How to Discipline a Child Positively – The Montessori Way

Being a child did you ever play the word association game? The game where you have to say the first thing that comes to your mind on seeing or hearing a word. Didn’t allow you to think for long and didn’t ask for forceful thinking – anything that occurred right away was the answer! Did you ever answer for discipline?

From the very beginning of our childhood days, discipline as embedded in our brains has no better synonym but “punishment”. Right? Just how night would bring the thought of darkness, in the same way discipline usually brings something negative.

But interestingly, you might have never inquired on it either, discipline originates from the Latin word ‘disciplina’ meaning “teaching”. This further comes from ‘discipulus’ that translates into “pupil”.

Just how no one ever tried exercising the thought into the word “teach” on reading the word “discipline” – the same is for how years have passed in receiving the meaning of discipline from “to teach” to “to punish”!

But there’s one light that shined differently and brightened the aura surrounding the concepts and ideas of discipline and education of a child – Maria Montessori. Montessori’s approach to discipline consists of a perfect balance between discipline and freedom. Like any part of Milton Montessori education, it requires respect for the child.

The first idea that the child must acquire, in order to be actively disciplined, is that of the difference between good and evil; and the task of the educator lies in seeing that the child does not confound good with immobility, and evil with activity, as often happens in the case of the old-time discipline.” Maria Montessori

The following approaches are taken from a Montessori discipline practices to give you the insight to “positive discipline” which focuses on reverting back to the roots. It’s an in-depth understanding of the cause of doing wrong, the reason of opting for the wrong, instead of punishing. This article is especially for parents to help teach kids for setting the behavior right.

How to Make Things Right – From “to punish” to “to teach” – The Montessori Discipline

Here are few ideas for getting the practice started and up-bring brilliant kids:

  1. There is nothing as ‘bad Kids’ – Just try recalling back the time when you as a child was ever titled for having bad discipline. Did that feel right, despite the problem? There was something that had you cross limits (if any)? Remember that the core of positive discipline is the belief that “there are no bad kids, it’s just bad behavior”. As parents, the first step to understanding of positive discipline concept is that, the kids are just behaving bad and not bad.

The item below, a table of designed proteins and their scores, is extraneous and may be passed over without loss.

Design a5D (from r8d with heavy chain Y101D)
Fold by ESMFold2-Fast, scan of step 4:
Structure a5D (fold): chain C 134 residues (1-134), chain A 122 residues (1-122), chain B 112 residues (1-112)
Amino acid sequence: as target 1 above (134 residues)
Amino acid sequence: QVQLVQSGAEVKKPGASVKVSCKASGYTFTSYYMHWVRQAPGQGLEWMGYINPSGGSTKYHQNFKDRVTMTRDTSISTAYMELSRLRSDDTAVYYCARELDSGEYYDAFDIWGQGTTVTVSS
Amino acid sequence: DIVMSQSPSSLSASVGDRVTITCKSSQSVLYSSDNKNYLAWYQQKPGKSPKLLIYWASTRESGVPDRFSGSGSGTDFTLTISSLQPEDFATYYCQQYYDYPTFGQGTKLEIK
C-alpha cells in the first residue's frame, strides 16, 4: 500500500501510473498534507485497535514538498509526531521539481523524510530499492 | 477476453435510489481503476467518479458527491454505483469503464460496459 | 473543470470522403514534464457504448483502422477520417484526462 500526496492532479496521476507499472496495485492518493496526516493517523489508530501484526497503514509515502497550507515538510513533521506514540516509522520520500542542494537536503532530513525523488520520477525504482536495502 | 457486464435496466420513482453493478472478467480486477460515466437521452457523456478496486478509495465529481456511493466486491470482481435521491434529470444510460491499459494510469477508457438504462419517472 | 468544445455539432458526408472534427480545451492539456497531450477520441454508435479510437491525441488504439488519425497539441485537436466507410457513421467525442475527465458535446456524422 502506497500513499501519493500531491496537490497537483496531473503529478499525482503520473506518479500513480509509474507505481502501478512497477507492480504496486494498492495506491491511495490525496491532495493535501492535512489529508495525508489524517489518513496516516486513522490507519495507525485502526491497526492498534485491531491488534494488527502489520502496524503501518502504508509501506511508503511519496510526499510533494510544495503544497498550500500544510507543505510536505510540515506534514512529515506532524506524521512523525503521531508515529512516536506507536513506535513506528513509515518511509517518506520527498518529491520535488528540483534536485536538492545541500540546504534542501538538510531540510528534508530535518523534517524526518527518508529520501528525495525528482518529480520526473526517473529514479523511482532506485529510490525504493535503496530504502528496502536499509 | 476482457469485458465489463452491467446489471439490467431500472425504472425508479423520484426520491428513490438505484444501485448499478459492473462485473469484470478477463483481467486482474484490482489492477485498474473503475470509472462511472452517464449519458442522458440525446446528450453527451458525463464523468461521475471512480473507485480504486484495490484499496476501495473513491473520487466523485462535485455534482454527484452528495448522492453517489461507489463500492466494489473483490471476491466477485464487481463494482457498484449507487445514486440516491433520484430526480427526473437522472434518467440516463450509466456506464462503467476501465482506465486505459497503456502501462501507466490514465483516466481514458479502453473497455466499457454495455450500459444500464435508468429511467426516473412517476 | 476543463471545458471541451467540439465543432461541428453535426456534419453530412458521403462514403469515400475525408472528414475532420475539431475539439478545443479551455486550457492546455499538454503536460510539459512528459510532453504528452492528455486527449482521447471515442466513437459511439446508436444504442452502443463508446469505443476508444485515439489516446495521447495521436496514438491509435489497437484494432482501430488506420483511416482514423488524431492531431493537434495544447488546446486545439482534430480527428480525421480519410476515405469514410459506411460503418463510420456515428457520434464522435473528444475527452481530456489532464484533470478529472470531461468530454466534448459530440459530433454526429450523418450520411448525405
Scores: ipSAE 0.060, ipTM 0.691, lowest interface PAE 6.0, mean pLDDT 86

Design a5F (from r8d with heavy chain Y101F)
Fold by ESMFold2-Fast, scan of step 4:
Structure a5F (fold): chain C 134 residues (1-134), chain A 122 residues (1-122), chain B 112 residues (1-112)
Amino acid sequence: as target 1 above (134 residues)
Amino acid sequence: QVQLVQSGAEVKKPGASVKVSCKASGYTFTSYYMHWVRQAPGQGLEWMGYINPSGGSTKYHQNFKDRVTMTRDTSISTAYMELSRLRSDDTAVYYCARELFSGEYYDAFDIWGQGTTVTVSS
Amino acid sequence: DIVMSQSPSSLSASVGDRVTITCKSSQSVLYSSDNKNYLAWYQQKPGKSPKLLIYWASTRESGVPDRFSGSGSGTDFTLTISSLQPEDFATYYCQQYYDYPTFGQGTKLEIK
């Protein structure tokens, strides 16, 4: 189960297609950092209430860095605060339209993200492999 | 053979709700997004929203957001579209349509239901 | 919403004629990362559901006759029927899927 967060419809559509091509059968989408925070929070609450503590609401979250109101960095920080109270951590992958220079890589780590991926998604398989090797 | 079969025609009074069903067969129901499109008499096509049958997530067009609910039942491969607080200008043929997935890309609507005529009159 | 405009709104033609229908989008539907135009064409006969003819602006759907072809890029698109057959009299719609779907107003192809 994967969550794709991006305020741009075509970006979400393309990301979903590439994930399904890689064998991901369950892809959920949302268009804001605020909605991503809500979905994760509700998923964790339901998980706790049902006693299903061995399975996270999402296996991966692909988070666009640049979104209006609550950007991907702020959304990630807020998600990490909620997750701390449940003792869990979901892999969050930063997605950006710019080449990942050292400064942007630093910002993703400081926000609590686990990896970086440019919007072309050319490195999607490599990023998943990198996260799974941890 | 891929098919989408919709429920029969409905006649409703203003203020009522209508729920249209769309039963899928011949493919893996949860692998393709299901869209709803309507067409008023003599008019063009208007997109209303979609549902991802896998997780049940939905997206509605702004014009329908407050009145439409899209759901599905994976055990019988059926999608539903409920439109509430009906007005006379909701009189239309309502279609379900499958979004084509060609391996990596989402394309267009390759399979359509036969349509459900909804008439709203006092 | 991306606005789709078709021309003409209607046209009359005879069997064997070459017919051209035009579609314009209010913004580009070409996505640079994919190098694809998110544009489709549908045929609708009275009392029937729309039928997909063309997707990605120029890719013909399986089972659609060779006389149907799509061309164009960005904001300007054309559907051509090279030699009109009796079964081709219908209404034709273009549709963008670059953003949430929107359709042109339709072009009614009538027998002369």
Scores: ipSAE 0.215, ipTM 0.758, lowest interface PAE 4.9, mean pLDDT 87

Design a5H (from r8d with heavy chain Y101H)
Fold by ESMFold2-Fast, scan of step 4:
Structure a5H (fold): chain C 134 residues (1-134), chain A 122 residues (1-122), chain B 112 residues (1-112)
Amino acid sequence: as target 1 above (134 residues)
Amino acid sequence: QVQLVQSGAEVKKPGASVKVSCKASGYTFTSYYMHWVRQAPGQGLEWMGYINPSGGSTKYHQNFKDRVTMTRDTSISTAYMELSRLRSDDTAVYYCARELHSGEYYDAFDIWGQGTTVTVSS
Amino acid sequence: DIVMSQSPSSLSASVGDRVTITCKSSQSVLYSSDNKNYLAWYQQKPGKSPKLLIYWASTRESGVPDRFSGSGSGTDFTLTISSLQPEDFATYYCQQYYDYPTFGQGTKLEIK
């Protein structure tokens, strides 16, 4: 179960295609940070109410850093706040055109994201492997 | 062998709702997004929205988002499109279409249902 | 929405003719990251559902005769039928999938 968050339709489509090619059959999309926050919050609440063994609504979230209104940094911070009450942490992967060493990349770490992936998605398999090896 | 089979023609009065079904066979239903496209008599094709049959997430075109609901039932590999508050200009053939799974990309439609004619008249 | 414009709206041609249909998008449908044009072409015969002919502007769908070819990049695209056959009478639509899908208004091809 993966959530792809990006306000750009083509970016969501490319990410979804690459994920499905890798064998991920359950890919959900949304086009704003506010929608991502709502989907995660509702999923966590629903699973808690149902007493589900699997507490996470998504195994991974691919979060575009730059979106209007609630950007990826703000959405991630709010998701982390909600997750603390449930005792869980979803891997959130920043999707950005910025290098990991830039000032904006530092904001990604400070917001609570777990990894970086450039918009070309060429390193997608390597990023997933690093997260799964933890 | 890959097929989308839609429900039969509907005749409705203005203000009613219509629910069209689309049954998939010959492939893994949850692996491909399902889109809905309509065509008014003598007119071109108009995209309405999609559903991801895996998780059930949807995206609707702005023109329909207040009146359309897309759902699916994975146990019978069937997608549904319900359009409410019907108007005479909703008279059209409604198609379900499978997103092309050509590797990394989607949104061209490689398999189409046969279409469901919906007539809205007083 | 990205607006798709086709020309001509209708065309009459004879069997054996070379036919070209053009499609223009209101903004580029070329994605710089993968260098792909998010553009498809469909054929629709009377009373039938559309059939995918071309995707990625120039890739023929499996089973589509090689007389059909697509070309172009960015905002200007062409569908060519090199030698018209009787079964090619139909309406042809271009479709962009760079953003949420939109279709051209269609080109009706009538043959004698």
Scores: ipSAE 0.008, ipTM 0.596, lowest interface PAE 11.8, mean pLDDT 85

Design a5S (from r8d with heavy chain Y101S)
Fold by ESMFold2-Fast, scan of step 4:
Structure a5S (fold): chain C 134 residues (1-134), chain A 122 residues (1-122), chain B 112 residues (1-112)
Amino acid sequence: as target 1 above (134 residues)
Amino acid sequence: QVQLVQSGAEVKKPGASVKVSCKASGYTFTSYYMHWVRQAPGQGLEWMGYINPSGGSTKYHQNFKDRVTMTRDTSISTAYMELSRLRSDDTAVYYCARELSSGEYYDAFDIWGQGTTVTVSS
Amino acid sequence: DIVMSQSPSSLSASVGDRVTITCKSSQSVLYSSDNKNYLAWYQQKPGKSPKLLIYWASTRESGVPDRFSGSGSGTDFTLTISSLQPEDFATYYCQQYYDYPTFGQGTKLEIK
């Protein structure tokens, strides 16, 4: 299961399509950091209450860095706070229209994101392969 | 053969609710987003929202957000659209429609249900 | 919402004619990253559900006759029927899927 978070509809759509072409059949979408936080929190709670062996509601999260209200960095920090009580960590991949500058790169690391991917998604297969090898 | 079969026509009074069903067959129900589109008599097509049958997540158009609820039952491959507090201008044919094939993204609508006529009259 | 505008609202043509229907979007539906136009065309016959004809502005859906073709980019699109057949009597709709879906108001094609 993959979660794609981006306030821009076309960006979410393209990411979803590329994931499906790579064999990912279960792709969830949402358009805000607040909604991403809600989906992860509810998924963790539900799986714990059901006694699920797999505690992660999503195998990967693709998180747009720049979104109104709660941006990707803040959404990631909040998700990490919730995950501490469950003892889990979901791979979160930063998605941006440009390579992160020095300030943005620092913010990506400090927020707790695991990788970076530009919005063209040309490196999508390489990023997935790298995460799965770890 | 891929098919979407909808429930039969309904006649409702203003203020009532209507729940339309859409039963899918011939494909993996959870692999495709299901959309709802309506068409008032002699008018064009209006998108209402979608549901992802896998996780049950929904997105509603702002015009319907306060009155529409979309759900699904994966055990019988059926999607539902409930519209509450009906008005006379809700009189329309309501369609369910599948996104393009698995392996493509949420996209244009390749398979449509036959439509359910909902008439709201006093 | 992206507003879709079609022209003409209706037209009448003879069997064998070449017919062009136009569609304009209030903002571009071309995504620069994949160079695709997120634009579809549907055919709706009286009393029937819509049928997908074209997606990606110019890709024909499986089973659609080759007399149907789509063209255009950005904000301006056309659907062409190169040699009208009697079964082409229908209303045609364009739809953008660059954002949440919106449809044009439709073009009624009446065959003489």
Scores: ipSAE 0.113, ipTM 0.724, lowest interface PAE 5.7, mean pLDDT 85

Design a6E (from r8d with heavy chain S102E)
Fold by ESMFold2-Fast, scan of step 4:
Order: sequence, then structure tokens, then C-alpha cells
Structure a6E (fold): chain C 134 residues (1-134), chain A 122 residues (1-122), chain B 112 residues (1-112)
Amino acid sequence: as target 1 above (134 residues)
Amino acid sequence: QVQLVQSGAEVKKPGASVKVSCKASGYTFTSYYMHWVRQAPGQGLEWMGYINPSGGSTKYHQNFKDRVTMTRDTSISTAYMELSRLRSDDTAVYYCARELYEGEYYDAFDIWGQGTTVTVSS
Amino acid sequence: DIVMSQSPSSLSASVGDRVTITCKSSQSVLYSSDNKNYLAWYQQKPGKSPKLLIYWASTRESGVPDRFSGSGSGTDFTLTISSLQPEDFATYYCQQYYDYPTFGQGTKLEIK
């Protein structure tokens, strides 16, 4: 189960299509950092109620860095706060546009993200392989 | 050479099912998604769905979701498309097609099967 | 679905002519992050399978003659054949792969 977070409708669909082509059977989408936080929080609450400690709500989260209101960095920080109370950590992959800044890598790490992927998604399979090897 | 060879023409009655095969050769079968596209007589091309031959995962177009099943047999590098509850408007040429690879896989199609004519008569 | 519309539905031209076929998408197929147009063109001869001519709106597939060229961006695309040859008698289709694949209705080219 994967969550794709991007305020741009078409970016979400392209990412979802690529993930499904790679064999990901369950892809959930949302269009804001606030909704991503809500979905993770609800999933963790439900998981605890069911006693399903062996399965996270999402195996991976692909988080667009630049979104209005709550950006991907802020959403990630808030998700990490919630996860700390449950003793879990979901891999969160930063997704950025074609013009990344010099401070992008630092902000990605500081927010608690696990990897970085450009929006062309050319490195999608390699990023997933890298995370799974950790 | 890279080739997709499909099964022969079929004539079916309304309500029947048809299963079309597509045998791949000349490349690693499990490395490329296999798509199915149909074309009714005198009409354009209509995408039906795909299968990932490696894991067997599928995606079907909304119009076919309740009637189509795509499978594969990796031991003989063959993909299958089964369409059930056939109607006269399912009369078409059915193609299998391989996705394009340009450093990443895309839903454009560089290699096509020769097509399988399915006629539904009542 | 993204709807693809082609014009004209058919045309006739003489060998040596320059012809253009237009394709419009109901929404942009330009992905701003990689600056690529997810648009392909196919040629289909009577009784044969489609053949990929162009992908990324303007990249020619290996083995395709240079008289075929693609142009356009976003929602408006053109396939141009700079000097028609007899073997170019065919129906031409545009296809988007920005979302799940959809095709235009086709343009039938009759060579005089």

That act of your child where he or she hits another child for which you felt shamed must have hundreds of different stress triggers behind it. Something in the environment is just not right that is influencing the behavior. Instead of reinforcing yourself and your child with the thought of ‘bad kid’ or screaming out for “why”, the situation will become better if you only say “that wasn’t the best behavior – but I would like to understand the cause”.

  1. Try Understanding How to Make Things Right – Just before the hitting part, if you managed to be there before time, try making the kid understand the usage of words instead. And if you managed to approach after the hitting part, tell your child that the act was not good but give him or her “time out”. This means saying sorry and if the kid is not ready to say sorry, then sitting with the child for a book or anything, until he can.
  2. Be Kind, Empathic, and Respectful – Understand kid’s reason, console, and convey what was wrong.
  3. Give Choices – Do pick your choices wisely but offer your child choices, whether of saying sorry or reading a book.
  4. Mistakes are Opportunities – what you teach your child though an act at this time will empower them for future and will teach something. So use the mistakes but for not launching lectures.
  5. Precaution is Better than Cure– Not all kids are good with sudden transitioning. Find the root cause to the behavior.
  6. Set Clear Understanding of Boundaries and Expectations – Let your child learn the truth and have clear goals and limits.
  7. Stop using Ordering and Demanding words, instead Use Single Word Reminders or Questions – Do anything and everything with a softer voice and expression and use single words.
  8. Let the Child Handles Consequences – You can allow your child to handle the natural consequences instead of being over protective. The confidence to do things by himself is better than being told what to do and what not to.
  9. Work Together – Sit with your child and talk about his or her feelings and needs, discuss your feelings, brainstorm together, and understand what she or he likes and dislikes and what you like or dislike.